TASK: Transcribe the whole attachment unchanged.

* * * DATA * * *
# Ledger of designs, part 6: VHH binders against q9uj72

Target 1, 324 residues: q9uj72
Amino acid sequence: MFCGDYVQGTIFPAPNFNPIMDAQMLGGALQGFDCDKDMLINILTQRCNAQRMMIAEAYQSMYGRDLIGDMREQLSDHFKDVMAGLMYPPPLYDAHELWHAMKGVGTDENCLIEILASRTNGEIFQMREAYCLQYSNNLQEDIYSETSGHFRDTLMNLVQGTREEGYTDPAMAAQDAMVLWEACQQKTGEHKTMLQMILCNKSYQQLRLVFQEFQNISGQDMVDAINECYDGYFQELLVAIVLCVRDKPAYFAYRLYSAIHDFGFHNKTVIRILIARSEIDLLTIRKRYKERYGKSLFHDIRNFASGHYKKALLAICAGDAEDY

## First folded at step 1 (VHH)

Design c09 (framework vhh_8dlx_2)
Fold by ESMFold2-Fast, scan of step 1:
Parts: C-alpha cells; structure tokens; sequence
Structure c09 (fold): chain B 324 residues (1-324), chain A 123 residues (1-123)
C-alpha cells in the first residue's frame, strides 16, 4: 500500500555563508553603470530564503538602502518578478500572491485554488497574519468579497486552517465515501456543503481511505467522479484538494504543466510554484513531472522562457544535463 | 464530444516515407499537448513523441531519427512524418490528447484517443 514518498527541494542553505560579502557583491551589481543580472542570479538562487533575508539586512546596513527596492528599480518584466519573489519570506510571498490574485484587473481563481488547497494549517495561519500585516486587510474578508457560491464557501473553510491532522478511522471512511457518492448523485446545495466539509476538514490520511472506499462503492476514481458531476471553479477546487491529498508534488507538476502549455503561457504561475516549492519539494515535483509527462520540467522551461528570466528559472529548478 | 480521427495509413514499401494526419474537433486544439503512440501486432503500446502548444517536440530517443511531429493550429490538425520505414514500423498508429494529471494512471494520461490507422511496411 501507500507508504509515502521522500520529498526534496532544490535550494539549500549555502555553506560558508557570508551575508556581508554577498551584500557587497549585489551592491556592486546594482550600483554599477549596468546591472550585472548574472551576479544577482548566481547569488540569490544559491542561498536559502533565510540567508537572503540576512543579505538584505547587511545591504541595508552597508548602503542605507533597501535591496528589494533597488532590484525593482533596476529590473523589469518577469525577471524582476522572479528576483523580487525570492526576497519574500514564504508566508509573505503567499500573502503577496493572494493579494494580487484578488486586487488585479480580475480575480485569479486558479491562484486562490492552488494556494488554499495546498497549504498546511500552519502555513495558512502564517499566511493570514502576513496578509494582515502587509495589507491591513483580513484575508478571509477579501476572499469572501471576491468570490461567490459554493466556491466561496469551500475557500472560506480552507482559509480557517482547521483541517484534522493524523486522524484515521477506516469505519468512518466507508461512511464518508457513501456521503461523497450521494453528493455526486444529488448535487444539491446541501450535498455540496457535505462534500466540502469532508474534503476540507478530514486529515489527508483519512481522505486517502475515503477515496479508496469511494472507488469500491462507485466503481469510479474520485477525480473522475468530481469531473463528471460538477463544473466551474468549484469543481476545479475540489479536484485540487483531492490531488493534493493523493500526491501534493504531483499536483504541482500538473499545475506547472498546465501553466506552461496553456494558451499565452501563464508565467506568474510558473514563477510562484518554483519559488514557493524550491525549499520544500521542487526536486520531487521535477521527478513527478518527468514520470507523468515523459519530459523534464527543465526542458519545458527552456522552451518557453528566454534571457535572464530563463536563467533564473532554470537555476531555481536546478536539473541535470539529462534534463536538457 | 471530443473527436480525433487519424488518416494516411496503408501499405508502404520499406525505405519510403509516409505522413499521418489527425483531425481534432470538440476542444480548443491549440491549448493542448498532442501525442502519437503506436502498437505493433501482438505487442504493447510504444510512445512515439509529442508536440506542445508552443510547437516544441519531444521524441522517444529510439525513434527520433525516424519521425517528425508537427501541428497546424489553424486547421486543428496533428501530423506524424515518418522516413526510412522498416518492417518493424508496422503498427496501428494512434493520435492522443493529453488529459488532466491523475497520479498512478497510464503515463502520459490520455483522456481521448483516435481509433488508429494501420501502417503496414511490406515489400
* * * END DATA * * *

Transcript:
# Ledger of designs, part 6: VHH binders against q9uj72

Target 1, 324 residues: q9uj72
Amino acid sequence: MFCGDYVQGTIFPAPNFNPIMDAQMLGGALQGFDCDKDMLINILTQRCNAQRMMIAEAYQSMYGRDLIGDMREQLSDHFKDVMAGLMYPPPLYDAHELWHAMKGVGTDENCLIEILASRTNGEIFQMREAYCLQYSNNLQEDIYSETSGHFRDTLMNLVQGTREEGYTDPAMAAQDAMVLWEACQQKTGEHKTMLQMILCNKSYQQLRLVFQEFQNISGQDMVDAINECYDGYFQELLVAIVLCVRDKPAYFAYRLYSAIHDFGFHNKTVIRILIARSEIDLLTIRKRYKERYGKSLFHDIRNFASGHYKKALLAICAGDAEDY

## First folded at step 1 (VHH)

Design c09 (framework vhh_8dlx_2)
Fold by ESMFold2-Fast, scan of step 1:
Parts: C-alpha cells; structure tokens; sequence
Structure c09 (fold): chain B 324 residues (1-324), chain A 123 residues (1-123)
C-alpha cells in the first residue's frame, strides 16, 4: 500500500555563508553603470530564503538602502518578478500572491485554488497574519468579497486552517465515501456543503481511505467522479484538494504543466510554484513531472522562457544535463 | 464530444516515407499537448513523441531519427512524418490528447484517443 514518498527541494542553505560579502557583491551589481543580472542570479538562487533575508539586512546596513527596492528599480518584466519573489519570506510571498490574485484587473481563481488547497494549517495561519500585516486587510474578508457560491464557501473553510491532522478511522471512511457518492448523485446545495466539509476538514490520511472506499462503492476514481458531476471553479477546487491529498508534488507538476502549455503561457504561475516549492519539494515535483509527462520540467522551461528570466528559472529548478 | 480521427495509413514499401494526419474537433486544439503512440501486432503500446502548444517536440530517443511531429493550429490538425520505414514500423498508429494529471494512471494520461490507422511496411 501507500507508504509515502521522500520529498526534496532544490535550494539549500549555502555553506560558508557570508551575508556581508554577498551584500557587497549585489551592491556592486546594482550600483554599477549596468546591472550585472548574472551576479544577482548566481547569488540569490544559491542561498536559502533565510540567508537572503540576512543579505538584505547587511545591504541595508552597508548602503542605507533597501535591496528589494533597488532590484525593482533596476529590473523589469518577469525577471524582476522572479528576483523580487525570492526576497519574500514564504508566508509573505503567499500573502503577496493572494493579494494580487484578488486586487488585479480580475480575480485569479486558479491562484486562490492552488494556494488554499495546498497549504498546511500552519502555513495558512502564517499566511493570514502576513496578509494582515502587509495589507491591513483580513484575508478571509477579501476572499469572501471576491468570490461567490459554493466556491466561496469551500475557500472560506480552507482559509480557517482547521483541517484534522493524523486522524484515521477506516469505519468512518466507508461512511464518508457513501456521503461523497450521494453528493455526486444529488448535487444539491446541501450535498455540496457535505462534500466540502469532508474534503476540507478530514486529515489527508483519512481522505486517502475515503477515496479508496469511494472507488469500491462507485466503481469510479474520485477525480473522475468530481469531473463528471460538477463544473466551474468549484469543481476545479475540489479536484485540487483531492490531488493534493493523493500526491501534493504531483499536483504541482500538473499545475506547472498546465501553466506552461496553456494558451499565452501563464508565467506568474510558473514563477510562484518554483519559488514557493524550491525549499520544500521542487526536486520531487521535477521527478513527478518527468514520470507523468515523459519530459523534464527543465526542458519545458527552456522552451518557453528566454534571457535572464530563463536563467533564473532554470537555476531555481536546478536539473541535470539529462534534463536538457 | 471530443473527436480525433487519424488518416494516411496503408501499405508502404520499406525505405519510403509516409505522413499521418489527425483531425481534432470538440476542444480548443491549440491549448493542448498532442501525442502519437503506436502498437505493433501482438505487442504493447510504444510512445512515439509529442508536440506542445508552443510547437516544441519531444521524441522517444529510439525513434527520433525516424519521425517528425508537427501541428497546424489553424486547421486543428496533428501530423506524424515518418522516413526510412522498416518492417518493424508496422503498427496501428494512434493520435492522443493529453488529459488532466491523475497520479498512478497510464503515463502520459490520455483522456481521448483516435481509433488508429494501420501502417503496414511490406515489400